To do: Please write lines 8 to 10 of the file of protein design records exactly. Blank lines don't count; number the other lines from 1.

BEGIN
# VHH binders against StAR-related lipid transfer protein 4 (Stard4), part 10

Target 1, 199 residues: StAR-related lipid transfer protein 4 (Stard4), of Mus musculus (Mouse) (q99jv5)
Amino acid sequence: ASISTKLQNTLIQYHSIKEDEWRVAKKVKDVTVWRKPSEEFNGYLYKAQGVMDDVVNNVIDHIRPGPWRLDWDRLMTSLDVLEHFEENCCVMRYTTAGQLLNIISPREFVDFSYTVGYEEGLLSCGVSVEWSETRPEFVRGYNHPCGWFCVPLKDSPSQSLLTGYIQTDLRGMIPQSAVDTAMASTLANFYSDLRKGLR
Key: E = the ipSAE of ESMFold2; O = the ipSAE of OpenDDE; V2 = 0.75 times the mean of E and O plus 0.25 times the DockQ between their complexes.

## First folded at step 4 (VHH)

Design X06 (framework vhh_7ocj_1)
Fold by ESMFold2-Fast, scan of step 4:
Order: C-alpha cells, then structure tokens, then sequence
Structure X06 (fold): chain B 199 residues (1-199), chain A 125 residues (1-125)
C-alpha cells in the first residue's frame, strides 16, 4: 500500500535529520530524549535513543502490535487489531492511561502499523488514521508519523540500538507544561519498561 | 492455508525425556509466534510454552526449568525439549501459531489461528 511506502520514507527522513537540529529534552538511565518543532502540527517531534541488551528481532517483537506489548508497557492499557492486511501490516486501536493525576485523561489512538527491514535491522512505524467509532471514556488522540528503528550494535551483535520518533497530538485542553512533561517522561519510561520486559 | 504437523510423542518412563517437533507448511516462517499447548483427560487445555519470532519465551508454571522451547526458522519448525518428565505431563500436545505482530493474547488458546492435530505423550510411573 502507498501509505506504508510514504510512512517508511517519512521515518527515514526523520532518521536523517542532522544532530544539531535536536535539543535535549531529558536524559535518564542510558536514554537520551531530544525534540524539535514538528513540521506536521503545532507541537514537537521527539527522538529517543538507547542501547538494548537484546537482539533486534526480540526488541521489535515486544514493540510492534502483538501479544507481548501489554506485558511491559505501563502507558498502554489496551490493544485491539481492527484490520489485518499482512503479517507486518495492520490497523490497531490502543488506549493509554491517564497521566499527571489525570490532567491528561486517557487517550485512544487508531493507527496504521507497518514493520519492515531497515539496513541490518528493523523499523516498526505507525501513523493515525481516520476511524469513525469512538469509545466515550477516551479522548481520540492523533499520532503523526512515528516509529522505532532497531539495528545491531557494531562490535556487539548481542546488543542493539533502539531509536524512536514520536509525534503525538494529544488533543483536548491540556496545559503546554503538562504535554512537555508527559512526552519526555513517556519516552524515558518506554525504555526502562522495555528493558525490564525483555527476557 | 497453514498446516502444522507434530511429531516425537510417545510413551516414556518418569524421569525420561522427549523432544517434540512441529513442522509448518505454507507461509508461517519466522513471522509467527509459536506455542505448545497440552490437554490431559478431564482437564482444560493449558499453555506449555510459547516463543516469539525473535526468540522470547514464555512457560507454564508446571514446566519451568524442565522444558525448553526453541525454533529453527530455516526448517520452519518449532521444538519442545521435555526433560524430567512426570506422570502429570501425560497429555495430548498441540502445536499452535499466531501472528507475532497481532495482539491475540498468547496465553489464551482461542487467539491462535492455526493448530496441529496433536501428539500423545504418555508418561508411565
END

Order: C-alpha cells, then structure tokens, then sequence
Structure X06 (fold): chain B 199 residues (1-199), chain A 125 residues (1-125)
C-alpha cells in the first residue's frame, strides 16, 4: 500500500535529520530524549535513543502490535487489531492511561502499523488514521508519523540500538507544561519498561 | 492455508525425556509466534510454552526449568525439549501459531489461528 511506502520514507527522513537540529529534552538511565518543532502540527517531534541488551528481532517483537506489548508497557492499557492486511501490516486501536493525576485523561489512538527491514535491522512505524467509532471514556488522540528503528550494535551483535520518533497530538485542553512533561517522561519510561520486559 | 504437523510423542518412563517437533507448511516462517499447548483427560487445555519470532519465551508454571522451547526458522519448525518428565505431563500436545505482530493474547488458546492435530505423550510411573 502507498501509505506504508510514504510512512517508511517519512521515518527515514526523520532518521536523517542532522544532530544539531535536536535539543535535549531529558536524559535518564542510558536514554537520551531530544525534540524539535514538528513540521506536521503545532507541537514537537521527539527522538529517543538507547542501547538494548537484546537482539533486534526480540526488541521489535515486544514493540510492534502483538501479544507481548501489554506485558511491559505501563502507558498502554489496551490493544485491539481492527484490520489485518499482512503479517507486518495492520490497523490497531490502543488506549493509554491517564497521566499527571489525570490532567491528561486517557487517550485512544487508531493507527496504521507497518514493520519492515531497515539496513541490518528493523523499523516498526505507525501513523493515525481516520476511524469513525469512538469509545466515550477516551479522548481520540492523533499520532503523526512515528516509529522505532532497531539495528545491531557494531562490535556487539548481542546488543542493539533502539531509536524512536514520536509525534503525538494529544488533543483536548491540556496545559503546554503538562504535554512537555508527559512526552519526555513517556519516552524515558518506554525504555526502562522495555528493558525490564525483555527476557 | 497453514498446516502444522507434530511429531516425537510417545510413551516414556518418569524421569525420561522427549523432544517434540512441529513442522509448518505454507507461509508461517519466522513471522509467527509459536506455542505448545497440552490437554490431559478431564482437564482444560493449558499453555506449555510459547516463543516469539525473535526468540522470547514464555512457560507454564508446571514446566519451568524442565522444558525448553526453541525454533529453527530455516526448517520452519518449532521444538519442545521435555526433560524430567512426570506422570502429570501425560497429555495430548498441540502445536499452535499466531501472528507475532497481532495482539491475540498468547496465553489464551482461542487467539491462535492455526493448530496441529496433536501428539500423545504418555508418561508411565